Inspired by fog…
Last week, Jessika Fleck’s TC post about snow sparked my idea for this post, in addition to time at the beach, during which I snapped these photos.
When I was in high school I wanted an airbrush, just so I could paint realistic mist and fog. Last week, on my way home, the sunny skies five miles inland gradually gave way to a thick fog blanket at the coast. It took only a few wisps drifting across the road to make my pulse race.
Fog is…atmospheric…transforming…disorienting…the sky brought down to our level. Otherworldly.
Sometimes, at the beach, people materialize out of the fog, right in front of me, like magic.
Fog makes an appearance in almost every book I’ve written.
Here are some excerpts about fog (which will also demonstrate that I don’t always write from a dark and twisty POV).
The muffled sounds of waves lapping the shore enveloped us as we walked along the path. Clammy, salty-tasting mist turned the evergreens into feathery shadows. Our feet made almost no sound on the pine needles.
A slight puff of air on my right hand, like someone’s breath, raised goose bumps on the backs of both arms. I glanced behind us, but saw nothing. Somewhere in the woods beside me a twig snapped.
And later in that scene…
We kicked off our shoes and sat on a big boulder, above the seaweed line marking high tide…Droplets of moisture, like tiny crystal beads, collected on his hair. If only this moment could last indefinitely, the two of us in a cloud world, isolated from everything and everyone else.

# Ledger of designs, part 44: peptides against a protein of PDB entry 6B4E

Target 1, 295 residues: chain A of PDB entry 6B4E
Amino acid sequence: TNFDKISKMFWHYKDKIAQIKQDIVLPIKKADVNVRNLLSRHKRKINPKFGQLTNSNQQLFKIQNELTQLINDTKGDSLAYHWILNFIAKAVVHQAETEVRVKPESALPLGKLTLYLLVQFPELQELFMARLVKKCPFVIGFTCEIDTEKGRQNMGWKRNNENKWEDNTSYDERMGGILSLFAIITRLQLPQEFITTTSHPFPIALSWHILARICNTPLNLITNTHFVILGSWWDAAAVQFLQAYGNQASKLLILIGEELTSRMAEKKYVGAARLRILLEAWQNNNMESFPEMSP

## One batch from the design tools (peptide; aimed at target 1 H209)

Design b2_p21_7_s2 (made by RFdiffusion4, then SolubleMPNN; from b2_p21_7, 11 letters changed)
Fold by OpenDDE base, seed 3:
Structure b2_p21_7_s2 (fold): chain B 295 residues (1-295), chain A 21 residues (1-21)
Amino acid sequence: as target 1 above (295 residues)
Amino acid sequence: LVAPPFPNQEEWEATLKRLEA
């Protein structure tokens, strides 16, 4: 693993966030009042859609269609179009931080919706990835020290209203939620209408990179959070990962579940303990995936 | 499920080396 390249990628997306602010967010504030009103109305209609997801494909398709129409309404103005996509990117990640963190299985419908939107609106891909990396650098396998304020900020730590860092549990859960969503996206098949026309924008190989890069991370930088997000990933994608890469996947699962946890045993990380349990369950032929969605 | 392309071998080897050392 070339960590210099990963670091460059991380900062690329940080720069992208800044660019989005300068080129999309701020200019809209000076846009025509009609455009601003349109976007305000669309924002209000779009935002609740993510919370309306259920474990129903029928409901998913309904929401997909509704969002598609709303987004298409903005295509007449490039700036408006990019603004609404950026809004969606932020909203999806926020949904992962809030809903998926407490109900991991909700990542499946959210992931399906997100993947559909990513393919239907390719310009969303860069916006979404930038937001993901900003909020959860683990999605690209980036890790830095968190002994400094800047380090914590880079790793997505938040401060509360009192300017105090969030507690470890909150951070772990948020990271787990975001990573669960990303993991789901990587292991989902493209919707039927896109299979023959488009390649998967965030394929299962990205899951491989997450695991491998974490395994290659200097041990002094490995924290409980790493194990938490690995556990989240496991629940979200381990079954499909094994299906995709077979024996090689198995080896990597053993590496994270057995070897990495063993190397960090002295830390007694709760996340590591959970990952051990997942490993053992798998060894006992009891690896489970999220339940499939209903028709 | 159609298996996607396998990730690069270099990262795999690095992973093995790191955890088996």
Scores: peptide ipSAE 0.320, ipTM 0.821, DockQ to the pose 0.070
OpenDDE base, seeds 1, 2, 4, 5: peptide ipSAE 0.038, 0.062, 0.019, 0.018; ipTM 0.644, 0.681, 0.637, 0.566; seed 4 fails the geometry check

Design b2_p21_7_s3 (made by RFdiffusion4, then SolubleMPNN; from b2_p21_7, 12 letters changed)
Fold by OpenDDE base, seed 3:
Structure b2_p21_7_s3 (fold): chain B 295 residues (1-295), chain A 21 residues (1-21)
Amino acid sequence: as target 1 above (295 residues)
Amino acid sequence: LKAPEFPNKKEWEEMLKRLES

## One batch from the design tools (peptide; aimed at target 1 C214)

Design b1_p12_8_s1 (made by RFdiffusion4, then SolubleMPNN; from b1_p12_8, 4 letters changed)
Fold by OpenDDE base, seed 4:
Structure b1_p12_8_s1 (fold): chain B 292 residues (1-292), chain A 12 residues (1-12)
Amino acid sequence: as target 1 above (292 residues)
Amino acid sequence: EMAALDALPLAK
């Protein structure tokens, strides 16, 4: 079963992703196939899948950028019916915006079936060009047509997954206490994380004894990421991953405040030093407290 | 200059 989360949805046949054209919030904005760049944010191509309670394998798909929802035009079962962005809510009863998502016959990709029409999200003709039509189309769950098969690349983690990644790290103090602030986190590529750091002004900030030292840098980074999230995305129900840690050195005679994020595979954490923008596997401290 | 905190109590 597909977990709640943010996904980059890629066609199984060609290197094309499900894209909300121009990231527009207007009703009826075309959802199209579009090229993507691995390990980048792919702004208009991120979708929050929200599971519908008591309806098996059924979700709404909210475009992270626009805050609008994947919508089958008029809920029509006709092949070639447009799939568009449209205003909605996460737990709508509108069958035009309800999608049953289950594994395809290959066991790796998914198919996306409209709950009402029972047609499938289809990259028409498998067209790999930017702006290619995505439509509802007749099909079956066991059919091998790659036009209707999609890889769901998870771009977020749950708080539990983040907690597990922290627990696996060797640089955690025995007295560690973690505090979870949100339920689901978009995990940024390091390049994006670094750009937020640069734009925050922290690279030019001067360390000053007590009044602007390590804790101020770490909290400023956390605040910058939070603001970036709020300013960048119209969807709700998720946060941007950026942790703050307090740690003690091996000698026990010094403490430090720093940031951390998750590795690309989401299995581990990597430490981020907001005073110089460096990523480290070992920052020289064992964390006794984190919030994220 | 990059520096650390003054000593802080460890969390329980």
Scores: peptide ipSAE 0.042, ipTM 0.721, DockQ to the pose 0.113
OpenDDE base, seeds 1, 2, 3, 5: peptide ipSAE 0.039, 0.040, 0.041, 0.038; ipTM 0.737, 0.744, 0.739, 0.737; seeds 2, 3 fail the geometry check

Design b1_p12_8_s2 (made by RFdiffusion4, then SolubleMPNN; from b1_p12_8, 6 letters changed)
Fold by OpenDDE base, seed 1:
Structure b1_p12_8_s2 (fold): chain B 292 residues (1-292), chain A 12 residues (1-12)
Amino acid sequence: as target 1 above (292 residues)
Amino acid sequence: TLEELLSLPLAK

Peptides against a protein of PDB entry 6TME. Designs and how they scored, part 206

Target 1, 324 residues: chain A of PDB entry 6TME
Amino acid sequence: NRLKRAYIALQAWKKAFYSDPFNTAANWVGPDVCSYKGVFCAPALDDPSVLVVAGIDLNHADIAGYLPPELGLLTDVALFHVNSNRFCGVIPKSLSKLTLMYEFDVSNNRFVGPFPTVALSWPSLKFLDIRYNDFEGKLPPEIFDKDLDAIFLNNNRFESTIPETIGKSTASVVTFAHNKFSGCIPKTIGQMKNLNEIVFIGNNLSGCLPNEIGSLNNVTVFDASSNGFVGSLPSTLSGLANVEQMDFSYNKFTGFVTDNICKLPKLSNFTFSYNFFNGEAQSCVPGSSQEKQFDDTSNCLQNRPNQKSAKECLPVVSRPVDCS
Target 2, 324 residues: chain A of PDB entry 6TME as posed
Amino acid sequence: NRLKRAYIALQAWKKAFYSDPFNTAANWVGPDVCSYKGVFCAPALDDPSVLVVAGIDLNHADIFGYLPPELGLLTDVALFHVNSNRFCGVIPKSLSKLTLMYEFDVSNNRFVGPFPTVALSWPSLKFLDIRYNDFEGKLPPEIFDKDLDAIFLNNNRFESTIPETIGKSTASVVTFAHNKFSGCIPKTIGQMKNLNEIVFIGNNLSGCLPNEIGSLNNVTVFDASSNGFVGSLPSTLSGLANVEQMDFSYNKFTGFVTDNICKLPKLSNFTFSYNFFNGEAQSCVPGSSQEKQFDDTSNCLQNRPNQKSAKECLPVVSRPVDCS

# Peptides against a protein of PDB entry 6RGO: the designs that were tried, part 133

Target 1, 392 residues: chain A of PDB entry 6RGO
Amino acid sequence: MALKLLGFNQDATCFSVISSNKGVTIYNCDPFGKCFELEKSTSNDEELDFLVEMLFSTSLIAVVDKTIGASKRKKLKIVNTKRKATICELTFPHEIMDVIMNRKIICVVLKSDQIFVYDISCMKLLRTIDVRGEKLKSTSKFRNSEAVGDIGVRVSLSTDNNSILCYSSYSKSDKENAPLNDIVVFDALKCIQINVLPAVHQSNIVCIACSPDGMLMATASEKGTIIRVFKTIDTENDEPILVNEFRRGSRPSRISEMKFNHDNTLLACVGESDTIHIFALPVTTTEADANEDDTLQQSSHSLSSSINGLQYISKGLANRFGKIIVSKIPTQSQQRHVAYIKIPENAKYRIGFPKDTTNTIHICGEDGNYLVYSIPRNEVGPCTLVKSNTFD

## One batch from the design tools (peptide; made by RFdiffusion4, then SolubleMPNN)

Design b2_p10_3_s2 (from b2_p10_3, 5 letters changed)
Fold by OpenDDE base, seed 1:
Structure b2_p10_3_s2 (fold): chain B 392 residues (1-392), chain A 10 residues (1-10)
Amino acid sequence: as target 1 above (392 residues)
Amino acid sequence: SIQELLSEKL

If TENDRIL were actually a real book, mist might drift out from between the pages. It takes place in a fog-bound Maine town.
Sporadic blasts of the foghorn heralded our arrival at the lighthouse. The headlights illuminated the mist shrouding the island but couldn’t penetrate it. Once we were out of the car, fog clung to my skin like a veil. The air was thick with the smell of sea creatures, both living and dead.
Later in the book (“Pegasus” refers to her rickety bike)…
The fog was so dense I could taste its saltiness. Between the island and the mainland I flew among clouds, riding through the sky on my elderly Pegasus. The bleating of the foghorn and the disembodied cries of Canada geese seemed to come from the mist itself. I could see no more than a few feet in front of me… Had I not traveled the same route so many times I might easily have gotten lost.
Still later, in the voice of the male protagonist-
“Wait. Will you go out with me on Wednesday?”
“Yes…if I can…then I will.”
The way she said it gave me goose bumps. The bad kind. “What does that mean?”
“Well, you know, if I’m…free. There’s a chance I might not be. Goodbye, Dylan.” Before I could think of what to say, she disappeared into the fog, almost like she was part of it.
So, as you’ve read, I love the way fog can set a mood…ominous, romantic, mysterious. I think I need an “I ❤ Fog” bumper sticker. Or as we say here in Maine, bumpah stickah. Here’s a photo I took last fall. Those are my editorial assistants, getting a closer look at the boat.
Does fog appear in your writing? Do you like fog?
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